Translators of the Qur'an

English Translators include:

Sufi Sunni Hanafi Maliki Shafi'i Hanbali Salafi Shi'a Ja'fari Others Non-Muslim
Muhammad Asad Muhsin Khan M. H. Shakir Ahmed Ali Muhammad Ali Theodor Bibliander
Marmaduke Pickthall Rashad Khalifa Robert of Ketton
Abdullah Yusuf Ali Dr Shabbir Ahmed Andre du Ryer
Alexander Ross
Abraham Hinckelmann
George Sale
John Medows Rodwell
Arthur John Arberry
Edward Henry Palmer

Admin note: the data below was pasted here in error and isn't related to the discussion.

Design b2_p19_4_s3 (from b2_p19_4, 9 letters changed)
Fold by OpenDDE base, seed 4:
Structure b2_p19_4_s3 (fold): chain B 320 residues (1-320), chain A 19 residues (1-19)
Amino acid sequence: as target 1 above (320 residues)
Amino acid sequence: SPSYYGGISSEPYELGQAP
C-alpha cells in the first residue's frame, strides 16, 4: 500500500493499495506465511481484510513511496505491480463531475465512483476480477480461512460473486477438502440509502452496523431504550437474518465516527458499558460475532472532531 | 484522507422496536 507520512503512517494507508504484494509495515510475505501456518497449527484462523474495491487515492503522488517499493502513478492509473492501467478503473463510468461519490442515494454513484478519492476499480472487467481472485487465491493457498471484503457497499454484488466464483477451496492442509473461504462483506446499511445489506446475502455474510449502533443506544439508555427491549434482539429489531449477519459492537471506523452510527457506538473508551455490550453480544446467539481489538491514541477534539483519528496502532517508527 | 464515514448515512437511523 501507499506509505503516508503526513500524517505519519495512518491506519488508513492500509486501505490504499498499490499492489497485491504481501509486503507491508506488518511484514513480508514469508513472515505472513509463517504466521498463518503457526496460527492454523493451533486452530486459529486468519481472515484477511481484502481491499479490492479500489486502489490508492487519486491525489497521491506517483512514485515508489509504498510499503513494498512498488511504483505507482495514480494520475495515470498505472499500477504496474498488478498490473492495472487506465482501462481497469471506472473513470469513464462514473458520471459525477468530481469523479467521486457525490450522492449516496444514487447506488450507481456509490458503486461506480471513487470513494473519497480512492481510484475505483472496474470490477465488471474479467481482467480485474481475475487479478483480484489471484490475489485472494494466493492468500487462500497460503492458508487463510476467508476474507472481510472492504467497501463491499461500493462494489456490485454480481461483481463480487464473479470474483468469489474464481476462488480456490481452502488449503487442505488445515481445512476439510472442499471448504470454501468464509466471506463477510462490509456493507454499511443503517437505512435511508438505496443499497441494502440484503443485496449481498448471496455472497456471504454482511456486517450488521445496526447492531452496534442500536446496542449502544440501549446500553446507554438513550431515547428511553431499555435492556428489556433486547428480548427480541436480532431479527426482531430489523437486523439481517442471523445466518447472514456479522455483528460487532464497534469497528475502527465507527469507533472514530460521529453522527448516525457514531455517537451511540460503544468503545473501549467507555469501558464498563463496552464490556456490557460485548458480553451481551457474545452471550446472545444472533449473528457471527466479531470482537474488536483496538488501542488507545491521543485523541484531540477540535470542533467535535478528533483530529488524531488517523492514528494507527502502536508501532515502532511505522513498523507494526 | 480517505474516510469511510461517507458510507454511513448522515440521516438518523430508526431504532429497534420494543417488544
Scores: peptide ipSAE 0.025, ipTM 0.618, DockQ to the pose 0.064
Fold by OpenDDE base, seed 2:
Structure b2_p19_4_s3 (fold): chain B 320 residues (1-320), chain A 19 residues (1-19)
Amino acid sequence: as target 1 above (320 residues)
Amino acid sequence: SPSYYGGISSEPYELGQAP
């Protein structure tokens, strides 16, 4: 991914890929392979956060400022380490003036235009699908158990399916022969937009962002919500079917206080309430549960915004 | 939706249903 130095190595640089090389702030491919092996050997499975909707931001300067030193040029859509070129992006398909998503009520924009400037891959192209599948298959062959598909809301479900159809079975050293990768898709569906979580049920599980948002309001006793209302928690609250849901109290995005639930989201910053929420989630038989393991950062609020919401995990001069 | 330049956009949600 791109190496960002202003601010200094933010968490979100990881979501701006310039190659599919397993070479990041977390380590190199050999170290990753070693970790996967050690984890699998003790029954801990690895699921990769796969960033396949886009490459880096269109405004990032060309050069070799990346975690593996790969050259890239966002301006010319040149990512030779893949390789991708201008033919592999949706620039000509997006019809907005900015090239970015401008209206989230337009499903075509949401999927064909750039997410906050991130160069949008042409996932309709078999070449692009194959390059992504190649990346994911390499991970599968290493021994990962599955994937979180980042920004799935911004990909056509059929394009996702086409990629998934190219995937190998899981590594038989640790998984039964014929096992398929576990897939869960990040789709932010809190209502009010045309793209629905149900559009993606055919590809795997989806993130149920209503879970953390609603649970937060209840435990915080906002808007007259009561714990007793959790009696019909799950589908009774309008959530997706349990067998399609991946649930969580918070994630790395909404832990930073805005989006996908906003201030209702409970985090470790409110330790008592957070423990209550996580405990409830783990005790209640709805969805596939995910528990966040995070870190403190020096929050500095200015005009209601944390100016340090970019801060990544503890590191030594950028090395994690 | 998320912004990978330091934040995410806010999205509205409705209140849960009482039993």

Sufism (Arabic تصوف taṣawwuf) is a system of esoteric philosophy commonly associated with Islam. ... Sunni Islam (Arabic سنّة) is the largest denomination of Islam. ... Hanafi (Arabic حنفي): (its followers are sometimes known in English as Hanafites or Hanifites)-- (cf Malikite, Shafiite, Hanbalite for the other schools of thought)--.is the oldest of the four schools of thought (Madhabs) or jurisprudence (Fiqh) within Sunni Islam. ... This page deals with Islamic thought. ... The Šāfiˤī madhab (Arabic: شافعي) is one of the four schools of fiqh, or religious law, within Sunni Islam. ... To meet Wikipedias quality standards, this article or section may require cleanup. ... This article is on the beliefs of the followers of the Salaf. ... Shia Islam ( Arabic شيعى follower; English has traditionally used Shiite or Shiite) is the second largest Islamic denomination; some 20-25% of all Muslims are said to follow a Shia tradition. ... Twelvers (Arabic: ‎ Ithnāˤashariyya) are Shiˤa Muslims who believe there were twelve Imāms. ... A Non-Muslim Islamic scholars is a scholar of Islam that is not Muslim, for example St. ... Muhammad Asad (born Leopold Weiss in July 1900 in what was then Lemberg in the Austro-Hungarian Empire, now Lviv in Ukraine; died 1992) was a Jew who converted to Islam. ... Muhammad Muhsin Khan (Arabic and UrdÅ«: محمد محسن خان; born 1927) is a contemporary Saudi Salafi Islamic scholar, most notable for his English translation of Sahih Bukhari and the Quran. ... Mohammad Habib Shakir, born Cairo 1866, died Cairo 1939, translated the Quran into English. ... Ahmed Ali was a Pakistani novelist, diplomat and scholar. ... Maulana Muhammad Ali 1874-1951 Amir (1914-1951) Muhammad Ali was born in 1874 in Punjab (India). ... Theodore Bibliander (1506-1564), Swiss Orientalist, publisher, and linguist. ... (Mohammed) Marmaduke William Pickthall, (1875–May 19, 1936), a Western Islamic scholar, noted as a poetic and accurate translator of the Quran into English. ... Rashad Khalifa, 1989 Rashad Khalifa (November 19, 1935 – January 31, 1990) was an Egyptian biochemist who became a US citizen and took residence in Tucson, Arizona. ... Robert of Ketton (c. ... Abdullah Yusuf Ali (14 April 1872 - 10 December 1953) was an Islamic scholar who translated the Quran into English. ... Dr Shabbir Ahmed Shabbir Ahmed, MD, is a writer of many Urdu and English Books on history and religion. ... Andre du Ryer was a French Orientalist who wrote the second western translation of the Quran. ... Alexander Ross (c. ... Abraham Hinckelmann (1652-1692) was a non-Muslim Islamic scholar who was the first one to print a complete Quran in Hamburg. ... George Sale (1697? - 1736), orientalist, a Kentish man, and practising solicitor. ... The introduction to this article provides insufficient context for those unfamiliar with the subject matter. ... Arthur John Arberry (1905 - 1969) was a respected scholar of Arabic and Islamic studies. ... Edward Henry Palmer (August 7, 1840 - August 1882) was an English orientalist, He was born in Cambridge as the son of a private schoolmaster. ...